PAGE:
Narok family left homeless, roofless over Sh17,000 rent arrears
By Robert Kiplagat | August 27th 2021
A Narok woman said her landlord removed iron sheets from the roof of her rental house because she was 12 months late on rent, but a local government official said that violates her rights.
Helen Ruto said her husband lost his job in 2014 after being involved in a road accident that has affected his mobility and they are behind in paying rent, which has since accumulated to Sh17,000.
The landlord refused to answer questions from The Nairobian and drove away.
Helen, her husband Richard Ruto and their three children have been forced to huddle in a corner of the semi-permanent house at Total Estate after the enraged landlady removed the iron sheets.
“My husband got a terrible road accident in 2014 and suffered spine injury, which has severely affected his mobility. He is therefore not able to provide for the family. We were shocked last week when she came and removed our roof despite my pleas,” a teary Mrs Ruto said.
She said that for the last one year, she has not be able to raise the rent, which is Sh2,000 a month since she is now the sole provider of the family.
She told The Nairobian that she does menial jobs such as washing clothes to fend for her family. She makes about Sh200 daily from the jobs.
“I have nowhere to go. My roof is now open and my husband is sickly. I fear that should it rain, we will be in trouble. I appeal to well-wishers to come to our rescue as we do not have anything to offer,” she pleaded.
A government official at the Rent Tribunal told The Nairobian that the action by the landlord was illegal and inhuman, saying subjecting the family to such misery was not right.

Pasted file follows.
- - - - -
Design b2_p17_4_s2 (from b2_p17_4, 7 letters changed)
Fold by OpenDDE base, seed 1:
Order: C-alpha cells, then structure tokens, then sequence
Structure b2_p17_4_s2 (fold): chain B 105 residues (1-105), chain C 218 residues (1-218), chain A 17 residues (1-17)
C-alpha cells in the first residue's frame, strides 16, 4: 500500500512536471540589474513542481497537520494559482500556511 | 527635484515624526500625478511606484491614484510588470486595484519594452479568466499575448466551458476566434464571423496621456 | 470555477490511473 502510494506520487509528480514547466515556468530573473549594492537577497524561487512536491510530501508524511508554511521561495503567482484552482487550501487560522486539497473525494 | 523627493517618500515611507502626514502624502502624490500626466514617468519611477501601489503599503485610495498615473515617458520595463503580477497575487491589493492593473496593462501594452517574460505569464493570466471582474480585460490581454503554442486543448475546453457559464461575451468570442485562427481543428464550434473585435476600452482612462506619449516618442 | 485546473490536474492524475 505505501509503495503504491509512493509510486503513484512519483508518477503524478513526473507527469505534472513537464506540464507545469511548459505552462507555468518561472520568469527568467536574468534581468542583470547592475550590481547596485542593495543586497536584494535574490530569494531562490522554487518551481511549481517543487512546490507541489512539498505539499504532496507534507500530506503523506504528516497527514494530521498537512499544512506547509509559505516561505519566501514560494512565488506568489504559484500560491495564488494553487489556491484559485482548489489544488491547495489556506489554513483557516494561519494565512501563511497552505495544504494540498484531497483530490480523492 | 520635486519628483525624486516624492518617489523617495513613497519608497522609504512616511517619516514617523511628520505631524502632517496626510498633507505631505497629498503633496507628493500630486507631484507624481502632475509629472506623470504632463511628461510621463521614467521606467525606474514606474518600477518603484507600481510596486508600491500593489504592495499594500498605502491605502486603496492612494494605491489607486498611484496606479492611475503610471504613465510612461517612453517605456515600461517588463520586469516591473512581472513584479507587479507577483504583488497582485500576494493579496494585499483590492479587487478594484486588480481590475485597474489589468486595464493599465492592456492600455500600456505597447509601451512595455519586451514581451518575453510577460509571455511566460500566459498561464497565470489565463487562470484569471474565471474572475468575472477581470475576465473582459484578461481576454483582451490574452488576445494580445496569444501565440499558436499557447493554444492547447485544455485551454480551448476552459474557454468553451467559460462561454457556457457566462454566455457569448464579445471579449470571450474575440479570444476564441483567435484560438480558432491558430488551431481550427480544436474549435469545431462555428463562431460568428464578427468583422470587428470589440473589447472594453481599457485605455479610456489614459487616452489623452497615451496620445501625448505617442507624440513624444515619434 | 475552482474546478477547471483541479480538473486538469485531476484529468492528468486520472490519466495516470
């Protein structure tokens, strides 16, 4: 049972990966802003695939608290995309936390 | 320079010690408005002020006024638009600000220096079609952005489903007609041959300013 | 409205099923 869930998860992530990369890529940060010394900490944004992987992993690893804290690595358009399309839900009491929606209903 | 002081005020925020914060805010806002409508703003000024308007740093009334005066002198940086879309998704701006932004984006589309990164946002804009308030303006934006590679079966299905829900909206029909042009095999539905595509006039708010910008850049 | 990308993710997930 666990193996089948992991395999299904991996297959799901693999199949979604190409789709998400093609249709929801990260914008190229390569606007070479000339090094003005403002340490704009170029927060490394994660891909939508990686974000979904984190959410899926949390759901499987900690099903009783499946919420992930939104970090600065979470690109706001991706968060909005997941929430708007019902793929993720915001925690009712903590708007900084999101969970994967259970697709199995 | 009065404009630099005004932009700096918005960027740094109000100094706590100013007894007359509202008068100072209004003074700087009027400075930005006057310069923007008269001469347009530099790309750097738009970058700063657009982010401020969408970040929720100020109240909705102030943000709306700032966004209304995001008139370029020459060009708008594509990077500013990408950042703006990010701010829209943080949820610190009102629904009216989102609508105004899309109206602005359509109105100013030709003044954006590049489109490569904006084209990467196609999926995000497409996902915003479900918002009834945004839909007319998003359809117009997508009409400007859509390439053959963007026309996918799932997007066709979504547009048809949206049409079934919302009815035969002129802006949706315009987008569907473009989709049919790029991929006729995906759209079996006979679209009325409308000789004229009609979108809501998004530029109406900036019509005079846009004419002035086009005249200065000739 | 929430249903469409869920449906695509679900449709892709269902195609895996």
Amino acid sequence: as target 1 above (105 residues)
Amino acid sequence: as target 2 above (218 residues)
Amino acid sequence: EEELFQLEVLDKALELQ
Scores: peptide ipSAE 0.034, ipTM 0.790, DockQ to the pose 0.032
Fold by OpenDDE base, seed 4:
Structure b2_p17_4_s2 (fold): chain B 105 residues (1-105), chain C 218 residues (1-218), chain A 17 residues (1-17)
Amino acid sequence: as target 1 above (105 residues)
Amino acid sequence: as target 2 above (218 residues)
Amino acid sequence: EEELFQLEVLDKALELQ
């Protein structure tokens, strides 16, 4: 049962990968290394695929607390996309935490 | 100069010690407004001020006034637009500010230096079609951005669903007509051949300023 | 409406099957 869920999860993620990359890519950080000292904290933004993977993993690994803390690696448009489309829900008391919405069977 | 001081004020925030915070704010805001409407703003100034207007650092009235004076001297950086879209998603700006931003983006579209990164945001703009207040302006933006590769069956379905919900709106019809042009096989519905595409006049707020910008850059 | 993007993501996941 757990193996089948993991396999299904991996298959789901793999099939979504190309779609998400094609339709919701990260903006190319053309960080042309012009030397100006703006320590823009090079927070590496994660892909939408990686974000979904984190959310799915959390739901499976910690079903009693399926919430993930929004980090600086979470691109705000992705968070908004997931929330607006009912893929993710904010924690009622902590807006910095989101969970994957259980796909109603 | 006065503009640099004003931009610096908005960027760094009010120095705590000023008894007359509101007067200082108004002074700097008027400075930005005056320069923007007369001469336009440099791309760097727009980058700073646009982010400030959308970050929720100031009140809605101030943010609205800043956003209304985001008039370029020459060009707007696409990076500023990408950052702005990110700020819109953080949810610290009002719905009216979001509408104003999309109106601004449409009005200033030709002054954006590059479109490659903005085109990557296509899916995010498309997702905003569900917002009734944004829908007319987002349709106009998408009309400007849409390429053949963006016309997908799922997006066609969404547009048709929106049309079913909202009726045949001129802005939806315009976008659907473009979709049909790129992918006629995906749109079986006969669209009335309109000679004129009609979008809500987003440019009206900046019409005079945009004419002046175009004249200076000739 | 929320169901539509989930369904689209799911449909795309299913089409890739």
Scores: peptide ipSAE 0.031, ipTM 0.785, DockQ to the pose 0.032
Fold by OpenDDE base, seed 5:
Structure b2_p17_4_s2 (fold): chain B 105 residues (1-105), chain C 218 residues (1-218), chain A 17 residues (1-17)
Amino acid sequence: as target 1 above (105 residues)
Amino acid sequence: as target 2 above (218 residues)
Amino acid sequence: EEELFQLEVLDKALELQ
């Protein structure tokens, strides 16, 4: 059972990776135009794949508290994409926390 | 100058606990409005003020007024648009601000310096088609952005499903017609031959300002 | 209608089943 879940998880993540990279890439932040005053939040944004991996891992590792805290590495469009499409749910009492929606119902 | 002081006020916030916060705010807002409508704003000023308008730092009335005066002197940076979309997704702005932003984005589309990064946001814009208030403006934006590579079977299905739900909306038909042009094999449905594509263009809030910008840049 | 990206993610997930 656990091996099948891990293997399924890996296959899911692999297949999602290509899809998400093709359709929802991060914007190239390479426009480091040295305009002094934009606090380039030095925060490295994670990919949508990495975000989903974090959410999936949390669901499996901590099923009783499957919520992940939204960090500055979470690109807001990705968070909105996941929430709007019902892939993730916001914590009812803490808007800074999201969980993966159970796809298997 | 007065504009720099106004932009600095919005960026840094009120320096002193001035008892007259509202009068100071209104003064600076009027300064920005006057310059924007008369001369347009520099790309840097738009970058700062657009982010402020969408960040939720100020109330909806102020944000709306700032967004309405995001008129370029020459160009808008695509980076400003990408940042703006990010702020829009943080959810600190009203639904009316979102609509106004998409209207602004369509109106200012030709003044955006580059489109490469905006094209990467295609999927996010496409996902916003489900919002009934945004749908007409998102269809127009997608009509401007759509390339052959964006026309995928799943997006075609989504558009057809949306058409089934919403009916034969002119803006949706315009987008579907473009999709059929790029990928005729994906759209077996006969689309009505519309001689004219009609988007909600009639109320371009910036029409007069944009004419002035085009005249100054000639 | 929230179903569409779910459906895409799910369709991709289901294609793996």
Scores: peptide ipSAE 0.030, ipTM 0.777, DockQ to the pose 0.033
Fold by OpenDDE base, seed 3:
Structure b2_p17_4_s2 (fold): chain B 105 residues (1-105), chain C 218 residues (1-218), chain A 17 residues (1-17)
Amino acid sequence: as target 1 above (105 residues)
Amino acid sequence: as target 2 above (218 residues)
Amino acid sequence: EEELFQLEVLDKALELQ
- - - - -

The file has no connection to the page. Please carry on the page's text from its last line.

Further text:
“Such stories are common. The tribunal usually takes a few calls from landlords, but now we are getting calls at least once a day from tenants who are having their doors or locks taken off, being locked out, or having their utilities cut off.
“We try to call landlords and inform them that they’re violating the law by evicting people. You can only be evicted by a court order and with the police present to execute an eviction,” said an officer who did not wish to be named because he is not authorised to speak to the media on official matters.
Lucyline Makena, a neighbour, said the family was in distress and in need of financial assistance and an alternative abode.
“We have been living with them for the last few months and I have witnessed their struggle. The wife is the sole breadwinner and she has no job. We tried pleading with the landlady to have pity on the family but she heard none of it,” said Makena.
She said the landlady has been threatening her to leave or face eviction.
“She keeps calling me asking why I have not left her premises yet I have nowhere to go. I am stressed up.”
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